When I had my children it was just me, my husband, and the midwife in the delivery room. I didn’t think about inviting my family or my in-laws into the room – to me, in my excitement about the whole process, it wasn’t even something I’d considered. So you can imagine my surprise and joy when my daughter Sophie asked me to be in the delivery room with her when she gave birth to her second child.
Her husband is a fly-in, fly-out worker and is much more suited to home duties rather than childbirth, despite his involvement in the process! They decided that he would stay at home with their three-year-old and I would accompany her in the delivery room and support her during the birth. When the time came we all snapped into action. My son-in-law loaded the bags into the boot and my daughter somewhat awkwardly waddled down the driveway and into the car.
Her contractions were painful and fast and she gripped my arm tightly for most of the journey to the hospital. When we arrived the nurse ushered us into a room and was soon the doctor was telling us it was time to start pushing. Although she’d been through it all before I could tell that Sophie was nervous and a little scared. I gripped her hand tightly and she looked up at me with a smile and told me how grateful she was that I was there.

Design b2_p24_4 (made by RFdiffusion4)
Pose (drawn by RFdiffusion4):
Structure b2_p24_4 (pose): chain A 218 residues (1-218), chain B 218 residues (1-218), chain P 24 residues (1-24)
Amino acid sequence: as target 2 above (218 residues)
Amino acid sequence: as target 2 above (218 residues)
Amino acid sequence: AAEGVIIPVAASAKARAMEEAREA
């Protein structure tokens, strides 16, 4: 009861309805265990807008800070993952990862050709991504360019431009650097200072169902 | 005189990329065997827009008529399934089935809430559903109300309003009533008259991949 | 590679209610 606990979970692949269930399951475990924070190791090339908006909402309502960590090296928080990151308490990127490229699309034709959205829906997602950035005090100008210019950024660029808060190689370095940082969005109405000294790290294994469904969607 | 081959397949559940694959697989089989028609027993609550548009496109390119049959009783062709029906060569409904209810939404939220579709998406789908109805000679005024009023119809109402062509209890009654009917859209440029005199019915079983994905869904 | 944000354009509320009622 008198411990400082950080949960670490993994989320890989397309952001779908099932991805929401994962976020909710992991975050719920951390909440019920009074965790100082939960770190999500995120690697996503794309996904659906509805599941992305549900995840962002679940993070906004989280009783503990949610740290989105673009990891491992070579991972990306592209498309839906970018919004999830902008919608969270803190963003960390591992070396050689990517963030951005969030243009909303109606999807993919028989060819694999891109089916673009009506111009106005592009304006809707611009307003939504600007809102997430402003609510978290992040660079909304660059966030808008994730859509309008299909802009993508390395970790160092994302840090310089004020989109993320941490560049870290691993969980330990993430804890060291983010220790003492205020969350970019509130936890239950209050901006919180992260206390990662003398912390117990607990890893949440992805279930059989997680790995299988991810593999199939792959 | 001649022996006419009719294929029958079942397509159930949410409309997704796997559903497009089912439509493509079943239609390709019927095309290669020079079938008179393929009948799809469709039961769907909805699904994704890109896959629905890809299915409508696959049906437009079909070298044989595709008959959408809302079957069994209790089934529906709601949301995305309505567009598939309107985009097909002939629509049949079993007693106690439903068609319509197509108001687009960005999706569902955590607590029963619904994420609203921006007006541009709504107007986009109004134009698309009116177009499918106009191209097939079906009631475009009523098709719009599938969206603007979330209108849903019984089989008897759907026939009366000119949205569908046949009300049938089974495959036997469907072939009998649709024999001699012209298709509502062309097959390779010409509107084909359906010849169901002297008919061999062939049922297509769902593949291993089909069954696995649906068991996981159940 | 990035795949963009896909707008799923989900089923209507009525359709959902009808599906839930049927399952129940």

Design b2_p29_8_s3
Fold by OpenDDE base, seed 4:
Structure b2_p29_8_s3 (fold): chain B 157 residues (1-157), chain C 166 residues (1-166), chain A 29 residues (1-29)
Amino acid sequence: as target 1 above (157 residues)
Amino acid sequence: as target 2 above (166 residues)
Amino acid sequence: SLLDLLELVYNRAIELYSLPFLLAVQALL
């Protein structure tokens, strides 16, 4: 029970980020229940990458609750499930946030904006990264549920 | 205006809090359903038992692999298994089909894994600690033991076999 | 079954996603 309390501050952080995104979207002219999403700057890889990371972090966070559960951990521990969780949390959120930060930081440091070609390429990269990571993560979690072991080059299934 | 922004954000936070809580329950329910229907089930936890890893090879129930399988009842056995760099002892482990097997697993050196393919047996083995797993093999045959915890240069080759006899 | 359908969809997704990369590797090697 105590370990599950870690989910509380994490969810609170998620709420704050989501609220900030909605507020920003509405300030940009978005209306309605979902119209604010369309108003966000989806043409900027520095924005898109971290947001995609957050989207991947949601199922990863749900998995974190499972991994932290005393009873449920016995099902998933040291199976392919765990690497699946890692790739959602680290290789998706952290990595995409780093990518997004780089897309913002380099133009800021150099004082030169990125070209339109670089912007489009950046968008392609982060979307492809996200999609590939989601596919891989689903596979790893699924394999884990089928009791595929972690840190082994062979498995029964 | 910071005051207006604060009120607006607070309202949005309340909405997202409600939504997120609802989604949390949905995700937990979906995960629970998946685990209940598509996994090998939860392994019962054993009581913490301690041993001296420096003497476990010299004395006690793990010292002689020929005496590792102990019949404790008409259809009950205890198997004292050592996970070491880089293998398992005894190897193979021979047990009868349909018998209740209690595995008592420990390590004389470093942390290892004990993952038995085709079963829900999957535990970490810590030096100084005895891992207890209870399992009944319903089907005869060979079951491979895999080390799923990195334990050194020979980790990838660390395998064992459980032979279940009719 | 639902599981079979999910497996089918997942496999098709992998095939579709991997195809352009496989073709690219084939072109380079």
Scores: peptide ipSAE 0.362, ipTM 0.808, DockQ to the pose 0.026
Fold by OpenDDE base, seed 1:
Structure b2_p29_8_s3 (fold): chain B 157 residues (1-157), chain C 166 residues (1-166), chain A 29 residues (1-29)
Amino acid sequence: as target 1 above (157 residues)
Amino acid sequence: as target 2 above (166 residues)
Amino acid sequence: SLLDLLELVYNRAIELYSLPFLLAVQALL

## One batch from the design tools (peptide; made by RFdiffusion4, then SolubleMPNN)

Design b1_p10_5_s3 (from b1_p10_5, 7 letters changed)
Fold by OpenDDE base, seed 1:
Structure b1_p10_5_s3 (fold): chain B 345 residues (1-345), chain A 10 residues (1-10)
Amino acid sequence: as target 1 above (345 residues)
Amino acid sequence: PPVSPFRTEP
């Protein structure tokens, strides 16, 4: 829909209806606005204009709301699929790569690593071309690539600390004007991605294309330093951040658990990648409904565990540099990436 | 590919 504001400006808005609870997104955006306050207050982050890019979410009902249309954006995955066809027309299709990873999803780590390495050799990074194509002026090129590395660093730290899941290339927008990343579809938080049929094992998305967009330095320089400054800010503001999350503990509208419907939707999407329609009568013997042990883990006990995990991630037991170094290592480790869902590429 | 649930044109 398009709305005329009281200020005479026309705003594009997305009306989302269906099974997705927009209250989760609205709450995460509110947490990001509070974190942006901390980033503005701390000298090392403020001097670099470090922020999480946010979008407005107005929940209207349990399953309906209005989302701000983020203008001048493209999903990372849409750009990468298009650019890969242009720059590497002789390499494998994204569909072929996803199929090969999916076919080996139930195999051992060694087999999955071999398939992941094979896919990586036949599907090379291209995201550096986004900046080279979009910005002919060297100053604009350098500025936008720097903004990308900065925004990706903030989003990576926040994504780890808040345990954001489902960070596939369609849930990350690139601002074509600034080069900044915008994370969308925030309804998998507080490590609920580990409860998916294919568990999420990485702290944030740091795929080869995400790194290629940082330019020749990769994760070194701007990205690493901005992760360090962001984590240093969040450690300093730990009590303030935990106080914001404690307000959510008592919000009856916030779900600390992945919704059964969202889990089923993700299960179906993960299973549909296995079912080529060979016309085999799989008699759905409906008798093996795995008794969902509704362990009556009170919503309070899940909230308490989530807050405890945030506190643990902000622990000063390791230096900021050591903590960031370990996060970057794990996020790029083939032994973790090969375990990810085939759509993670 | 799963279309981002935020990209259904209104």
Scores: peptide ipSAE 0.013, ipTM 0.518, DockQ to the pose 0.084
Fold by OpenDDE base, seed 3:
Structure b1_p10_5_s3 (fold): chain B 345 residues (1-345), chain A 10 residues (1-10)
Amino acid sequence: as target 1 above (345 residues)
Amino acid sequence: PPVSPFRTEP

But she had no idea how thankful I was to be there for her – my own mother had passed before my first birth and I desperately wished she were able to comfort me. It was too late for an epidural and Sophie was yelling out for pain relief. She was going to be okay, but it was hardly easy to tell her that in between her deep groans! I clenched my teeth as my daughter was told by the doctor to push. I stayed close to her head so I could hold her hand. The doctor told us she was crowning. Just a few more pushes and the baby was slowly coming out. It was a beautiful baby girl and we could not have been more delighted. I felt such an immense sense of pride and love in that moment for my daughter, and remembered the moment 34 years ago that I too had my baby girl.
When Sophie first told me that she wanted me in the room with her, I was a little shocked. I knew her husband would be the more obvious choice but she told me they had talked about it and decided this was what they wanted. Their first born was going through a difficult phase, prone to tantrums and only wanting to be around his parents, and having him at the hospital would be too much stress for Sophie. She felt more comfortable knowing her husband was at home taking care of him and she was happy to have me there with her instead.
My friends have said their daughters or daughters-in-law were much more reluctant to have their mothers nearby, but why? I know some women (particularly in-laws!) aren’t exactly a calming force, but we really do want to help. I do disagree with forcing yourself into the room though, as it should be the mum’s choice. A birth is still a beautiful miracle no matter whether you’re right there or over the other side of the world – though it would be nice if you could offer some advice and support during the most painful moment of their life!